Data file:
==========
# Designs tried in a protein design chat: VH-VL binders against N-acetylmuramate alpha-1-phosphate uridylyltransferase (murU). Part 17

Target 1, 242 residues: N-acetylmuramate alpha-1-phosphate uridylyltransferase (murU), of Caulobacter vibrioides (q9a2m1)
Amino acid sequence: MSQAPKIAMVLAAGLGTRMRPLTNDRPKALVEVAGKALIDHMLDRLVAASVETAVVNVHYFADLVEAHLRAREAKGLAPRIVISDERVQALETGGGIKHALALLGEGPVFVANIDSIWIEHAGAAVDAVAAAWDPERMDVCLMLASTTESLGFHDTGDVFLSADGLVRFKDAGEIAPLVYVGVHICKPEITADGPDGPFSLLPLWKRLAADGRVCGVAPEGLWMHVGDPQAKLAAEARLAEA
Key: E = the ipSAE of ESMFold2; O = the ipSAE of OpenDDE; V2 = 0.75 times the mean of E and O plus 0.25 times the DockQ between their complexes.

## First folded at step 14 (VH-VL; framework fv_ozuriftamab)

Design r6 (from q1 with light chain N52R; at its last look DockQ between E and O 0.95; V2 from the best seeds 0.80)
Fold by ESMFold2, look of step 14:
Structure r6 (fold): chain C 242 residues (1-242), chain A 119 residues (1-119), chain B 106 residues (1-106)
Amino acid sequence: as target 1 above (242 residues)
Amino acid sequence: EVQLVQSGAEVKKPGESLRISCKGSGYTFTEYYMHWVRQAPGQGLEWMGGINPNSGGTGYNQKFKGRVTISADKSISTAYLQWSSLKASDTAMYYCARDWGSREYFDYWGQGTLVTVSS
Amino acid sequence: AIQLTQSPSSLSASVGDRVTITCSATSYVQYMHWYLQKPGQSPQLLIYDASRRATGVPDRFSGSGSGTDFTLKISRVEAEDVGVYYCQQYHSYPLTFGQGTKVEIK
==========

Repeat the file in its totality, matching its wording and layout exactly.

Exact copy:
# Designs tried in a protein design chat: VH-VL binders against N-acetylmuramate alpha-1-phosphate uridylyltransferase (murU). Part 17

Target 1, 242 residues: N-acetylmuramate alpha-1-phosphate uridylyltransferase (murU), of Caulobacter vibrioides (q9a2m1)
Amino acid sequence: MSQAPKIAMVLAAGLGTRMRPLTNDRPKALVEVAGKALIDHMLDRLVAASVETAVVNVHYFADLVEAHLRAREAKGLAPRIVISDERVQALETGGGIKHALALLGEGPVFVANIDSIWIEHAGAAVDAVAAAWDPERMDVCLMLASTTESLGFHDTGDVFLSADGLVRFKDAGEIAPLVYVGVHICKPEITADGPDGPFSLLPLWKRLAADGRVCGVAPEGLWMHVGDPQAKLAAEARLAEA
Key: E = the ipSAE of ESMFold2; O = the ipSAE of OpenDDE; V2 = 0.75 times the mean of E and O plus 0.25 times the DockQ between their complexes.

## First folded at step 14 (VH-VL; framework fv_ozuriftamab)

Design r6 (from q1 with light chain N52R; at its last look DockQ between E and O 0.95; V2 from the best seeds 0.80)
Fold by ESMFold2, look of step 14:
Structure r6 (fold): chain C 242 residues (1-242), chain A 119 residues (1-119), chain B 106 residues (1-106)
Amino acid sequence: as target 1 above (242 residues)
Amino acid sequence: EVQLVQSGAEVKKPGESLRISCKGSGYTFTEYYMHWVRQAPGQGLEWMGGINPNSGGTGYNQKFKGRVTISADKSISTAYLQWSSLKASDTAMYYCARDWGSREYFDYWGQGTLVTVSS
Amino acid sequence: AIQLTQSPSSLSASVGDRVTITCSATSYVQYMHWYLQKPGQSPQLLIYDASRRATGVPDRFSGSGSGTDFTLKISRVEAEDVGVYYCQQYHSYPLTFGQGTKVEIK